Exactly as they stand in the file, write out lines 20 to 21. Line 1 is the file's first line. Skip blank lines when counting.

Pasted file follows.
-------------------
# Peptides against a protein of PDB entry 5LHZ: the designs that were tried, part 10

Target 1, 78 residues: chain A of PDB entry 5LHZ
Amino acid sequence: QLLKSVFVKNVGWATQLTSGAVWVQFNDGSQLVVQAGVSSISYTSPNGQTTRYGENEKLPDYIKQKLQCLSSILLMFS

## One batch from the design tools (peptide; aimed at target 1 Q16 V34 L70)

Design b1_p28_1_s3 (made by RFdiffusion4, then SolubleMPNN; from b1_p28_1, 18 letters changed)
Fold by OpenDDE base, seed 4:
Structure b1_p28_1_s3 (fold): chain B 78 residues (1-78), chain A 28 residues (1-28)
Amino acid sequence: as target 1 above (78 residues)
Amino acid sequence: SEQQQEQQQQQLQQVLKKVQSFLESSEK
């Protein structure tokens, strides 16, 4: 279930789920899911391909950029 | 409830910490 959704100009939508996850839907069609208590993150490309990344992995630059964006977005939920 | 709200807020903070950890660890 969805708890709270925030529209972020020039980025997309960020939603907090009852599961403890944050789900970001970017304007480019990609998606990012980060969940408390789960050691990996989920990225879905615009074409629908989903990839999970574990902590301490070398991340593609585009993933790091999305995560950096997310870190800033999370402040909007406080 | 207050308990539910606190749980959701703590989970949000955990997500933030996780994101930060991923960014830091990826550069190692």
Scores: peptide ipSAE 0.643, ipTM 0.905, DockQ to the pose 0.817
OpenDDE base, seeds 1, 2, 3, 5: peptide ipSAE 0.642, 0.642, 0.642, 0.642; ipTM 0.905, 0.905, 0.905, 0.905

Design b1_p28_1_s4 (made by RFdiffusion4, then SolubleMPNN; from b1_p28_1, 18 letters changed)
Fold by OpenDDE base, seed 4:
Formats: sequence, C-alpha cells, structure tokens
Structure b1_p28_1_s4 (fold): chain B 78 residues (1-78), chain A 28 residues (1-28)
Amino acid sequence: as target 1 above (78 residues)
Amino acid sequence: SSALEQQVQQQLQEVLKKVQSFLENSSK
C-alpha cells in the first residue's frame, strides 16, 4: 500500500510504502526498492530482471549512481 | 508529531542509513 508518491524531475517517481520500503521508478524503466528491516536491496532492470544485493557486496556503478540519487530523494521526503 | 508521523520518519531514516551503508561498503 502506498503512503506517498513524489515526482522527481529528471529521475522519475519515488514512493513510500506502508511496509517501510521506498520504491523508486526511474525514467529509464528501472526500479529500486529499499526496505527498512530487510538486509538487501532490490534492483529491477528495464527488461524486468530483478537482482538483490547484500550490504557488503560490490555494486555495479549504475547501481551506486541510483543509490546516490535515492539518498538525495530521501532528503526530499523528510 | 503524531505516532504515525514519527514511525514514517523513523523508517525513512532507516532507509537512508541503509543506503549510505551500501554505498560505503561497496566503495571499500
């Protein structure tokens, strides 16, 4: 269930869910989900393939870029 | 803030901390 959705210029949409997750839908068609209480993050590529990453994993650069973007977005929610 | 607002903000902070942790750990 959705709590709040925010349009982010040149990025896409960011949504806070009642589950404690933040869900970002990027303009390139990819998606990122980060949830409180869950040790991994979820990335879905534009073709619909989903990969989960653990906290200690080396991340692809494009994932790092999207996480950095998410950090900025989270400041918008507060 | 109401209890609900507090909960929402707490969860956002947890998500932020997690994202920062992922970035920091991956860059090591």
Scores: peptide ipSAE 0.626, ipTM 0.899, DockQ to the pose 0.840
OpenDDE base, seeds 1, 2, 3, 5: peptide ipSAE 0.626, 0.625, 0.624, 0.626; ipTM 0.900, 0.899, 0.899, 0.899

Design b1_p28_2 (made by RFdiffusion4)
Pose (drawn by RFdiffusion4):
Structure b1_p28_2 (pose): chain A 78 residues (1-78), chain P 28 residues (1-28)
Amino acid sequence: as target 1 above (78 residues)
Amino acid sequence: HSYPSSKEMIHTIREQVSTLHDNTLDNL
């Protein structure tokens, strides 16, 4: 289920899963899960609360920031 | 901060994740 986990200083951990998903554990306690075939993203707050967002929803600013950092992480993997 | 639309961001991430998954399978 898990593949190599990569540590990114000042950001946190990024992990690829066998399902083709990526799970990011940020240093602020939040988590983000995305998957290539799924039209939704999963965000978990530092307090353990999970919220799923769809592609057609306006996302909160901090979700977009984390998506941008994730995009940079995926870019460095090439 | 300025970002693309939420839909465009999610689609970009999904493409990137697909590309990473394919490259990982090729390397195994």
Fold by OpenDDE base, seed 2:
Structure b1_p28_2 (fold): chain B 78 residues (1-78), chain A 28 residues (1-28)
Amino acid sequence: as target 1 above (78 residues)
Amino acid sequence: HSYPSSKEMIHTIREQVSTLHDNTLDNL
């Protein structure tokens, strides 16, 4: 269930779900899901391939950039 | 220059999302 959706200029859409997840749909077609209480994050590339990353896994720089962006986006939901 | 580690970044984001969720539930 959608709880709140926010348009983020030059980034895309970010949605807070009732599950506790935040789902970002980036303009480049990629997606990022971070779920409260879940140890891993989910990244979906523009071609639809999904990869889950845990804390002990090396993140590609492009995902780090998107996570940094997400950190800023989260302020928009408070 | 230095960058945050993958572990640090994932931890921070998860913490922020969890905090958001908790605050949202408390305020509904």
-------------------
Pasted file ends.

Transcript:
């Protein structure tokens, strides 16, 4: 269930869910989900393939870029 | 803030901390 959705210029949409997750839908068609209480993050590529990453994993650069973007977005929610 | 607002903000902070942790750990 959705709590709040925010349009982010040149990025896409960011949504806070009642589950404690933040869900970002990027303009390139990819998606990122980060949830409180869950040790991994979820990335879905534009073709619909989903990969989960653990906290200690080396991340692809494009994932790092999207996480950095998410950090900025989270400041918008507060 | 109401209890609900507090909960929402707490969860956002947890998500932020997690994202920062992922970035920091991956860059090591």
Scores: peptide ipSAE 0.626, ipTM 0.899, DockQ to the pose 0.840